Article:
The Royal Bank of Canada announced Friday it's hiking interest rates on mortgages, in a move that could signal that rates for home loans have passed their bottom.
A five-year, closed rate offer at RBC will now go for 3.29 per cent, still very low by historical standards but higher than the 3.09 per cent rate the bank had been offering.
On a $400,000 mortgage, that's a difference of some $42 per month, assuming a 25-year mortgage.
RBC's move makes it likely that mortgage rates will rise at other Canadian lenders, as Canada's big banks tend to follow one another on interest rates.
The Globe and Mail reports that RBC is making the move because it is seeing its own borrowing costs rising, thanks to rising costs on the bond markets, which are closely tied to what banks can charge for fixed-rate mortgages.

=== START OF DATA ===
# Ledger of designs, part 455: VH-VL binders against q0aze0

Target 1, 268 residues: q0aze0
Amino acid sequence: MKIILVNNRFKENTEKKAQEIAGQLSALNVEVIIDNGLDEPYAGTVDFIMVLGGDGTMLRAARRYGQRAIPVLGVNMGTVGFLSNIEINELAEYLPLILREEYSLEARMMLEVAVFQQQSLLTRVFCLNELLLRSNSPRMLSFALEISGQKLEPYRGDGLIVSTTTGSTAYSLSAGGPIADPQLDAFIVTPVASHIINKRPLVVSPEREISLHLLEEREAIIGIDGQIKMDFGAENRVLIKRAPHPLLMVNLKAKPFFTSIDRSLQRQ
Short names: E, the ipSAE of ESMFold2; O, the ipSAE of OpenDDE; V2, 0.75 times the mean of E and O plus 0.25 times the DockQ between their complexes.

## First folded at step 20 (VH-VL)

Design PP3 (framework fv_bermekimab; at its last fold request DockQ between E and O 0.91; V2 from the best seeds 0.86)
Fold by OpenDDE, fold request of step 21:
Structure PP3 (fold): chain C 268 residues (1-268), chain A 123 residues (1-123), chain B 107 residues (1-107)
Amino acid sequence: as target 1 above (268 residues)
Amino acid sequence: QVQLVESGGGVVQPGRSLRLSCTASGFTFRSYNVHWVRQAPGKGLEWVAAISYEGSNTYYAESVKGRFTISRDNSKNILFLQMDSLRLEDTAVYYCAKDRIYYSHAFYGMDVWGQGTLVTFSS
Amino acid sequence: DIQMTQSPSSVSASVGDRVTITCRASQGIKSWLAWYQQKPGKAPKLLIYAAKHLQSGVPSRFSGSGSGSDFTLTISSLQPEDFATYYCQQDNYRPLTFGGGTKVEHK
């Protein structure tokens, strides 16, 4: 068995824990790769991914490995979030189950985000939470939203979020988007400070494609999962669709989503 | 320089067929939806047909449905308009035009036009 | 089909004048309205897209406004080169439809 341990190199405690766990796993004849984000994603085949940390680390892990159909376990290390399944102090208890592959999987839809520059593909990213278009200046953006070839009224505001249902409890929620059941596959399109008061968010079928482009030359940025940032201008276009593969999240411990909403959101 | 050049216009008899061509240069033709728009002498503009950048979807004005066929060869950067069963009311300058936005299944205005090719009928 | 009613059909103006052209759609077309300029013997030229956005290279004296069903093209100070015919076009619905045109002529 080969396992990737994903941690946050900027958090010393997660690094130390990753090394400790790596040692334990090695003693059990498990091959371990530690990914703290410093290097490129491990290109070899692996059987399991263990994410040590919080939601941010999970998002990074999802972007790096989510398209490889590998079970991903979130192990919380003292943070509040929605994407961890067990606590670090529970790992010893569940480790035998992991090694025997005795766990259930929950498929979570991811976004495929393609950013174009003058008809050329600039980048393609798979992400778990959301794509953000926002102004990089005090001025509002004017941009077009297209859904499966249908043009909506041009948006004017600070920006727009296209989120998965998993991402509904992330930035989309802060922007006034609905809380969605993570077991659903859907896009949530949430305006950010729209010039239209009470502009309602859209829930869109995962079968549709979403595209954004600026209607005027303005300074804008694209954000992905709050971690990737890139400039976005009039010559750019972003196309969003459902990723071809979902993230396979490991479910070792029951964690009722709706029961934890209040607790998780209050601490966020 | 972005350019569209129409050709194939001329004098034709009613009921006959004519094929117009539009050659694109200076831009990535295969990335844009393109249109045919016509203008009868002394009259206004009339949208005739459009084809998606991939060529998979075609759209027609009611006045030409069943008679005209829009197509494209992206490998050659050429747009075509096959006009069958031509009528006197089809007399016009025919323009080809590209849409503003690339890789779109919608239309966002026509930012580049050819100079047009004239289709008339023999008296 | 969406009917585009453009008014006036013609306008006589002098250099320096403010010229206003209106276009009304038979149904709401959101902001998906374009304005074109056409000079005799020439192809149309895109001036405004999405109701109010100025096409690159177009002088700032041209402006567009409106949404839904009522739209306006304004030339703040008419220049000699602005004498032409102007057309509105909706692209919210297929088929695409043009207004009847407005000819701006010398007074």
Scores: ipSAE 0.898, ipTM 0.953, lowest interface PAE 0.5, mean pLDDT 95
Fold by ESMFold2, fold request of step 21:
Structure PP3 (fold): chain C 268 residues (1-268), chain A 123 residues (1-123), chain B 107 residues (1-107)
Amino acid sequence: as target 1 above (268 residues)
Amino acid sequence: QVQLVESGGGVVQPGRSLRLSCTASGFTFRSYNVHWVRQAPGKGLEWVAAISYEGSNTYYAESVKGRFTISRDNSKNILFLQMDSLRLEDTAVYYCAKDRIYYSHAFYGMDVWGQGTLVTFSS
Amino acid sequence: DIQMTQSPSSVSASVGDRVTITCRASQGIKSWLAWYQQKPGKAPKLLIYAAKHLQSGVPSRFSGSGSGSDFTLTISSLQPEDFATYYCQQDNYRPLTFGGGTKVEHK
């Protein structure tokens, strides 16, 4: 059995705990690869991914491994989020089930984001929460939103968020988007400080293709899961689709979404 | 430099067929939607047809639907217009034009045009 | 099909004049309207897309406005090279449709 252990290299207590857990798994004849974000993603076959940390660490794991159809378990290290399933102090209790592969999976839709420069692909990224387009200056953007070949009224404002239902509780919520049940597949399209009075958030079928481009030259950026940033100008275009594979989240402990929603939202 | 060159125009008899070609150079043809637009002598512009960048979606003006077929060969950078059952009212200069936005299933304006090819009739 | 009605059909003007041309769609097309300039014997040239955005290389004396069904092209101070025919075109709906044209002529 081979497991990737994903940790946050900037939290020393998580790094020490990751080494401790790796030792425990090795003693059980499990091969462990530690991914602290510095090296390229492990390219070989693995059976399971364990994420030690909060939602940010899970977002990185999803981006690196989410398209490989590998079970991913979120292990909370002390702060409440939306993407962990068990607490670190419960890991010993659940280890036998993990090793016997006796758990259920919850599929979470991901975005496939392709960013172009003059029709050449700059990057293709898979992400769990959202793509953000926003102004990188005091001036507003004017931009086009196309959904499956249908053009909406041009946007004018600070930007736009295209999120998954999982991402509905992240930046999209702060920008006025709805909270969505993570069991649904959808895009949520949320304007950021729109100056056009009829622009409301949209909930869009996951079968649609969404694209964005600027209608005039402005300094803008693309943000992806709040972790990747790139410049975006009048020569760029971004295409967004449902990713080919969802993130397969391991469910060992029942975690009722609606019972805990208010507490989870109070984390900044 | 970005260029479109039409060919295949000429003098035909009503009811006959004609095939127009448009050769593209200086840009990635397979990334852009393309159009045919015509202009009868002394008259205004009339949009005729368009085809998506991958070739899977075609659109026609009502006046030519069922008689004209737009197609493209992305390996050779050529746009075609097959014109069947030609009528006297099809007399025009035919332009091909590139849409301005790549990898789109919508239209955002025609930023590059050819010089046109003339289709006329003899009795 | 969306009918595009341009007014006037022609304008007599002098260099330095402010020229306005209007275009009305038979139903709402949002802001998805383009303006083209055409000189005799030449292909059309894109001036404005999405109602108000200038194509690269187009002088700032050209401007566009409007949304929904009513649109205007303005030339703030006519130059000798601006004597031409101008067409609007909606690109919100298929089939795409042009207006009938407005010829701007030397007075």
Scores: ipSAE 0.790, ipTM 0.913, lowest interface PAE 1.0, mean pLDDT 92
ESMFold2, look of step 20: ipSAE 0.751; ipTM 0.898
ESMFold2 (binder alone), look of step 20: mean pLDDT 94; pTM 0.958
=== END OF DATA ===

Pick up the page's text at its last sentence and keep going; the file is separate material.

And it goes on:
If that's the case, other lenders will likely have to follow suit, as they have similar borrowing costs.
While rising rates may be bad news for homeowners and prospective buyers, they will likely be welcomed by Finance Minister Jim Flaherty, whose concern that low interest rates are overheating Canada's housing market has become so intense that he actually placed a call to Manulife Bank of Canada in March, asking them to rescind a discount 2.89-per-cent mortgage offer.
(Flaherty seemed not to notice that plenty of mortgage brokers around Canada are offering rates even below 2.89 per cent.)
If the banks are raising rates, they likely won't raise them very far, as the Bank of Canada sets the overnight lending rate that guides borrowing costs in Canada, and the bank isn't expected to raise rates before the second half of 2014.
RBC's new rates take effect on Monday.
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